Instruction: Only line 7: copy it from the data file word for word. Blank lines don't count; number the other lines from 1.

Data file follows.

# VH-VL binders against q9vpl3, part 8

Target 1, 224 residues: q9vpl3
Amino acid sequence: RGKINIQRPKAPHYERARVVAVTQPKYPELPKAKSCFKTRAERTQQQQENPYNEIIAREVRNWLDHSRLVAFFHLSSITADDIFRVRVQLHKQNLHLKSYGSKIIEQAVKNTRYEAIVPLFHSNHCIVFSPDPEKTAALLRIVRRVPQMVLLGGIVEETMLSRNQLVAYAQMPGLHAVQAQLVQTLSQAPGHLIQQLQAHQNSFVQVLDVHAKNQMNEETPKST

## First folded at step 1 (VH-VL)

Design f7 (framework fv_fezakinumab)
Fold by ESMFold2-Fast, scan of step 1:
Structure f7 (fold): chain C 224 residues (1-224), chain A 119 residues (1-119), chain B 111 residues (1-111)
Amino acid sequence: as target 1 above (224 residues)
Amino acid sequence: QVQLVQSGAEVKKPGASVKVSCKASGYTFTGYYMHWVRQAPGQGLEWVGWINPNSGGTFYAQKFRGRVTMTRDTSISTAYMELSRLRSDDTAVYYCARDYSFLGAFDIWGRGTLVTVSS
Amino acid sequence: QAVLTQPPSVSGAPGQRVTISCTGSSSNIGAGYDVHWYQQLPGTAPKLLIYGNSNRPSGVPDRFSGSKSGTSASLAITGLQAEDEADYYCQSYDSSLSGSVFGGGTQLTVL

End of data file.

Structure f7 (fold): chain C 224 residues (1-224), chain A 119 residues (1-119), chain B 111 residues (1-111)